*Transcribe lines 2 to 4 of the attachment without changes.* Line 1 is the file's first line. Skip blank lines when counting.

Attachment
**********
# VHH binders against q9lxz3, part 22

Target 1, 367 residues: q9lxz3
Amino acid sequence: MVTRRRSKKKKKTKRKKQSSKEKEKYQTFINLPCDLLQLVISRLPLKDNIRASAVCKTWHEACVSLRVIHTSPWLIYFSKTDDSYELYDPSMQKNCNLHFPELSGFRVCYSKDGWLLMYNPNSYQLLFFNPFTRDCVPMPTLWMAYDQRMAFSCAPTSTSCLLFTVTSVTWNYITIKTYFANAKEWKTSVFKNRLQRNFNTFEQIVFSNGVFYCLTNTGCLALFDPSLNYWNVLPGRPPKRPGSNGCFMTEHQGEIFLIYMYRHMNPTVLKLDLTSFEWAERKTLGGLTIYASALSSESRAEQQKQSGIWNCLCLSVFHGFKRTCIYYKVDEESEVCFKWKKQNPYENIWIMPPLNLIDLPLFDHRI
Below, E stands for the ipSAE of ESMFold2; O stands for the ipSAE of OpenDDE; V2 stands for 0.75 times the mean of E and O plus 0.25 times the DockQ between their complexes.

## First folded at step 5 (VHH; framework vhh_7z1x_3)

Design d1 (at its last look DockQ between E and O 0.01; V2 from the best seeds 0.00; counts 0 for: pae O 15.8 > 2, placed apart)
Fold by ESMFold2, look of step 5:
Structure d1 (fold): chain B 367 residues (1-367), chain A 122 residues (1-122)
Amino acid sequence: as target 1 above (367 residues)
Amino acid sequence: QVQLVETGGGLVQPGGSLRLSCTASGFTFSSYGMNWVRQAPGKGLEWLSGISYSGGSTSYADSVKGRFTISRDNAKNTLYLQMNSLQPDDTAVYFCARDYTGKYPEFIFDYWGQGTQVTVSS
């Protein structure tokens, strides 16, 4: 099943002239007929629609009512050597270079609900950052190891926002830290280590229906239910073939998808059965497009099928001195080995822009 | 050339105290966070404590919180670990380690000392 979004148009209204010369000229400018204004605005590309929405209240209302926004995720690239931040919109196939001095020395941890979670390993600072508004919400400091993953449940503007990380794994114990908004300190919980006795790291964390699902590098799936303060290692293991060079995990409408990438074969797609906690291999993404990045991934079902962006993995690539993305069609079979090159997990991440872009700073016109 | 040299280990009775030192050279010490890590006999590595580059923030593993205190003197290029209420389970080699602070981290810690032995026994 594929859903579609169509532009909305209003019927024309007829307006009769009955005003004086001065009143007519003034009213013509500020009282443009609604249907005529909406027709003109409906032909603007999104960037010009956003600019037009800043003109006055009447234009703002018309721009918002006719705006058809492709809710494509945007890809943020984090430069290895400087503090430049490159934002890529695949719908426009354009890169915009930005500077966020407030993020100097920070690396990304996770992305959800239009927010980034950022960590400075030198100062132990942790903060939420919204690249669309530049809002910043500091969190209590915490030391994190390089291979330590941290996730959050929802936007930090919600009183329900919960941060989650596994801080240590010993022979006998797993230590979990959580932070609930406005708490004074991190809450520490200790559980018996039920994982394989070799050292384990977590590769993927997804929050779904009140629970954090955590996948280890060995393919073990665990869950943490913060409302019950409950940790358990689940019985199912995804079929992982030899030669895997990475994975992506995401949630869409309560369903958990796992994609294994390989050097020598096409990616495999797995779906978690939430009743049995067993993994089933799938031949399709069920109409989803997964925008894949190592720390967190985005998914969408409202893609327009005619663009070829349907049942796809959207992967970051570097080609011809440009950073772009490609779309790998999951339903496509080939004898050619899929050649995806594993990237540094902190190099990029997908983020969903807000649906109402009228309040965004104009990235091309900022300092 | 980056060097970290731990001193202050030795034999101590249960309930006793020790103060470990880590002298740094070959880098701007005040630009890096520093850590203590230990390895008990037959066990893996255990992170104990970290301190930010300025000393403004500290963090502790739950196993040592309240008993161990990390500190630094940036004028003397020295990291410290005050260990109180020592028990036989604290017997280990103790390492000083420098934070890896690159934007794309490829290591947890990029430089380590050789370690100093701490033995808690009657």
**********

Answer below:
Target 1, 367 residues: q9lxz3
Amino acid sequence: MVTRRRSKKKKKTKRKKQSSKEKEKYQTFINLPCDLLQLVISRLPLKDNIRASAVCKTWHEACVSLRVIHTSPWLIYFSKTDDSYELYDPSMQKNCNLHFPELSGFRVCYSKDGWLLMYNPNSYQLLFFNPFTRDCVPMPTLWMAYDQRMAFSCAPTSTSCLLFTVTSVTWNYITIKTYFANAKEWKTSVFKNRLQRNFNTFEQIVFSNGVFYCLTNTGCLALFDPSLNYWNVLPGRPPKRPGSNGCFMTEHQGEIFLIYMYRHMNPTVLKLDLTSFEWAERKTLGGLTIYASALSSESRAEQQKQSGIWNCLCLSVFHGFKRTCIYYKVDEESEVCFKWKKQNPYENIWIMPPLNLIDLPLFDHRI
Below, E stands for the ipSAE of ESMFold2; O stands for the ipSAE of OpenDDE; V2 stands for 0.75 times the mean of E and O plus 0.25 times the DockQ between their complexes.